Germans are wringing their hands again about the latest PISA study. Don’t worry, Germany –American schoolchildren fared even worse! Kevin Drum asks a pertinent question: do PISA results actually measure anything important to success in the real world? Referring to a previous scare about the terrible state of American schools in the 1970s, Drum notes:
And yet, despite this vast expanse of mid-70s suckitude, my generation has apparently been helping to power the United States to ever greater international dominance ever since. Ditto for Gen X and Gen Y [the current generations]. Somehow, having teenagers who produce mediocre secondary school achievement scores compared to their counterparts in Europe and Asia doesn’t seem to have much real-world effect on actual global success.
I dunno. It reminds me of a conversation I had with a German friend of mine about a decade ago. We were chatting about secondary education in our two countries, and long story short, German kids are better educated than American kids. At least, it sure seemed that way. But if that’s the case, I asked, why does the American economy continue to do so well? Shouldn’t Germany be kicking our ass? He shrugged and then told me a story about how rigid the German school system was and how long his brother had had to fight to get a decent (i.e., non-vocational) education.
I think Drum, with species-typical American nonchalance and pragmatism, has a point here. I have met plenty of young Germans who are imposingly well-educated — they can read Latin and sometimes even Greek, have excellent handwriting, an astounding grasp of European and world history, and often can play a musical instrument pretty well to boot. They learned to do all of this in their Gymnasium. They’re well-rounded and well-mannered.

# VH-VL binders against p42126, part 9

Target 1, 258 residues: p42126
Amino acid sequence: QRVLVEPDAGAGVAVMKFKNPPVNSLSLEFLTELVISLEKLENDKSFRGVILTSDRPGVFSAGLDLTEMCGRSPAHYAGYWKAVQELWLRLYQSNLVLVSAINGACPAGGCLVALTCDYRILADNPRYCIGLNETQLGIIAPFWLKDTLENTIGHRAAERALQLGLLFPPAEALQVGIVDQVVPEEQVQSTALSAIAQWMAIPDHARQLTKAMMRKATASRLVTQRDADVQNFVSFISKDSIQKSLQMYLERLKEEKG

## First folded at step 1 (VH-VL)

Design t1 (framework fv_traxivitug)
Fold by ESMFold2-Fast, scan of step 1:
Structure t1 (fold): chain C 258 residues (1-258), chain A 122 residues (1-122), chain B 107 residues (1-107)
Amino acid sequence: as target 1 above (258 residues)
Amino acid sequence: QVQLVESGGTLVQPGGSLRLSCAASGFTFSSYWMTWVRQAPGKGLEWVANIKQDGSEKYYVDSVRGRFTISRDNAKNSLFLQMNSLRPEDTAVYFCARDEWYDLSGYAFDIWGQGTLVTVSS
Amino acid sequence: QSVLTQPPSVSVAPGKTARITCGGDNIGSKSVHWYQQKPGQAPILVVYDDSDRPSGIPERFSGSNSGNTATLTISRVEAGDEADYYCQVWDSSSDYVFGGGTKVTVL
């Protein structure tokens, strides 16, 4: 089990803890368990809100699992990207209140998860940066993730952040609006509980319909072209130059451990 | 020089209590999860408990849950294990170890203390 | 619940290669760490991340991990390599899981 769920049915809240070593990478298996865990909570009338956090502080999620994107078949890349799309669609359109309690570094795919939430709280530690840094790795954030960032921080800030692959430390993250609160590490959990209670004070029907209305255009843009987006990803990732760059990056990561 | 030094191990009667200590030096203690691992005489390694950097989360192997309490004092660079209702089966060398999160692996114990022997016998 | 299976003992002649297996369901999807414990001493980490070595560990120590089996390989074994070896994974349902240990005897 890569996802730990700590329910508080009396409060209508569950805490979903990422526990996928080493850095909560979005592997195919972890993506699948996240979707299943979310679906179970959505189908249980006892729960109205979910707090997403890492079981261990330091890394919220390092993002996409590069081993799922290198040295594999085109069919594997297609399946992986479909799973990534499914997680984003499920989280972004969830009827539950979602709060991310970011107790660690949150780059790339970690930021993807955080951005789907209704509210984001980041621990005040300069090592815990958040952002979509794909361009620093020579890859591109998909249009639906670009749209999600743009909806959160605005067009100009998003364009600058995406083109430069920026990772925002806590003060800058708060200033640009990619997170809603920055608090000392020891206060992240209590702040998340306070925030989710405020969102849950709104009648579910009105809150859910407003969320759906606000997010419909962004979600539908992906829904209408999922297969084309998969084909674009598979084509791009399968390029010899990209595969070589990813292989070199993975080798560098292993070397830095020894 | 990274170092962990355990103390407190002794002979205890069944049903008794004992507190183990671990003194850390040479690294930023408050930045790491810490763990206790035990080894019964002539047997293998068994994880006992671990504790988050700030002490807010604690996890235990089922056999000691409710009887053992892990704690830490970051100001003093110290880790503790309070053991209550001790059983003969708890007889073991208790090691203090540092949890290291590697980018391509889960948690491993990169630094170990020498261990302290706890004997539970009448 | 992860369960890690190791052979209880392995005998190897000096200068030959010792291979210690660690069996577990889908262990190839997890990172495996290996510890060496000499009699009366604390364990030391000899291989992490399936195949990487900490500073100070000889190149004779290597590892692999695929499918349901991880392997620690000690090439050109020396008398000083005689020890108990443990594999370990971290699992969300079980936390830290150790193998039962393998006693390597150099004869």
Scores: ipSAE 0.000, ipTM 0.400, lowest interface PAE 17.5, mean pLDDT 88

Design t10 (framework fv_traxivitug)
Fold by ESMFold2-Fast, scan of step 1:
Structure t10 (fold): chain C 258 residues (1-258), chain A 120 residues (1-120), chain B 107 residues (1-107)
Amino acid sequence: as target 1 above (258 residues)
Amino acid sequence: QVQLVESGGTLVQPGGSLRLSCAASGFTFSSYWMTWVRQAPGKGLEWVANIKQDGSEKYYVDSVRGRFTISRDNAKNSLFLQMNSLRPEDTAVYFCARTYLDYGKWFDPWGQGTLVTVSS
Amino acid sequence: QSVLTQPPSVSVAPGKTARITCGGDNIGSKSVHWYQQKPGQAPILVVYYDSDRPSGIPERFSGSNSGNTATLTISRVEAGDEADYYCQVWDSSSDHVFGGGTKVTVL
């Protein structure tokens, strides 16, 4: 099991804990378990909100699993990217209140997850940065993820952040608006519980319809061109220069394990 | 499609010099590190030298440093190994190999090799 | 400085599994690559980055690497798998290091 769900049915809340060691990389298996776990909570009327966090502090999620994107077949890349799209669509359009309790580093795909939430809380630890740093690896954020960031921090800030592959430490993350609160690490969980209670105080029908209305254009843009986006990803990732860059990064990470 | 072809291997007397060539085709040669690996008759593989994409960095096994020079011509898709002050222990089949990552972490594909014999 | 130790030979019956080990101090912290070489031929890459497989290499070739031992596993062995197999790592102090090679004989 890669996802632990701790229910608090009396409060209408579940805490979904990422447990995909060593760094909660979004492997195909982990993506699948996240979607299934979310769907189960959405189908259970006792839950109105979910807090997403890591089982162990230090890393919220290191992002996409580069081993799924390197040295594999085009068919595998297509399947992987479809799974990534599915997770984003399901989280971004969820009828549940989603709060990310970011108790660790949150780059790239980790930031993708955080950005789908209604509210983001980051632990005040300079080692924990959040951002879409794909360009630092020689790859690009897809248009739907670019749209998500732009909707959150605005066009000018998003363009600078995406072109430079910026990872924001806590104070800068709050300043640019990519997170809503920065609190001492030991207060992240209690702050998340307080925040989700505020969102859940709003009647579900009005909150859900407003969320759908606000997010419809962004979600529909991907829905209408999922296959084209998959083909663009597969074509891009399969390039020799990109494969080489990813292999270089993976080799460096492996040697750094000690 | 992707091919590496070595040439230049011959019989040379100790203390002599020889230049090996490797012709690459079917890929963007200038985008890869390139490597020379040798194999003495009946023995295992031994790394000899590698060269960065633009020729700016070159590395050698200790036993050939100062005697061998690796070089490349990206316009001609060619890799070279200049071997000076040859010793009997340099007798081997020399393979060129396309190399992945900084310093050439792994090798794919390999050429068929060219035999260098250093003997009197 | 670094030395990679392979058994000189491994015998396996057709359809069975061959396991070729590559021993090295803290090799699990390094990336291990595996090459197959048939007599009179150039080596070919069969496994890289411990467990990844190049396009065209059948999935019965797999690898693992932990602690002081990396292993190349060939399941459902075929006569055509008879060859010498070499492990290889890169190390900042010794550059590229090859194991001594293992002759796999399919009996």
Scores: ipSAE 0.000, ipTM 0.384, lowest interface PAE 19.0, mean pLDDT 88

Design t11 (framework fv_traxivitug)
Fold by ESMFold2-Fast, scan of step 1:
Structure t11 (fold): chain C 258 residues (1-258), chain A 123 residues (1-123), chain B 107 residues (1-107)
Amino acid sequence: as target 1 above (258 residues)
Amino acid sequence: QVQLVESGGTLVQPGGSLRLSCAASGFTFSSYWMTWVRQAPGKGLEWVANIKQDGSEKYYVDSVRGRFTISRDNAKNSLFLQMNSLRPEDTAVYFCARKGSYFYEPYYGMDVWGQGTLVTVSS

But I’m also surprised at what they don’t know. I often have to explain to them what an ".mp3" or a "blog" or a "spam filter" is. Until about 2006, I could not take it for granted that all the students in a university classroom would actually know what Google is. They also frequently know very little about macroeconomics; for instance, they don’t understand why price controls never work, or what a central bank does. My hypothesis is that their education reflects not only the the areas of interest but also the areas of disinterest of middle-aged German teachers — whether right-wing (who cares about all these newfangled technologies softening the brains of our youths? Let them translate Horace!) or left-wing (who cares about the neoliberal pseudo-science ideology of "macroeconomics"? Let them write a paper about the Scholl siblings!).
Now, far — very far — be it from me to criticize a broad humanistic education. But for all of its undoubted spiritual potential, it builds very few of the skills necessary for competition in the 21st century (except for intercultural competence, in which Germans are generally light-years ahead of Americans). My point is also not that Germany is doomed — I see no reason why the German economy won’t continue to putter along at its usual modest, but consistent rate of growth over the next few decades.
However, I think PISA results tell us almost nothing about a country’s future prospects. The innovations of the future that will matter economically will come from young people who have terrible handwriting, think Mozart is a kind of candy, communicate in grunts, don’t know the difference between a species and a genus, spend most of their free time listening to Korn and SIDO on their .mp3 players — and discover a new algorithm that lets you store 500 movies on your mobile telephone, and watch them in 3-D surround sound on special goggles.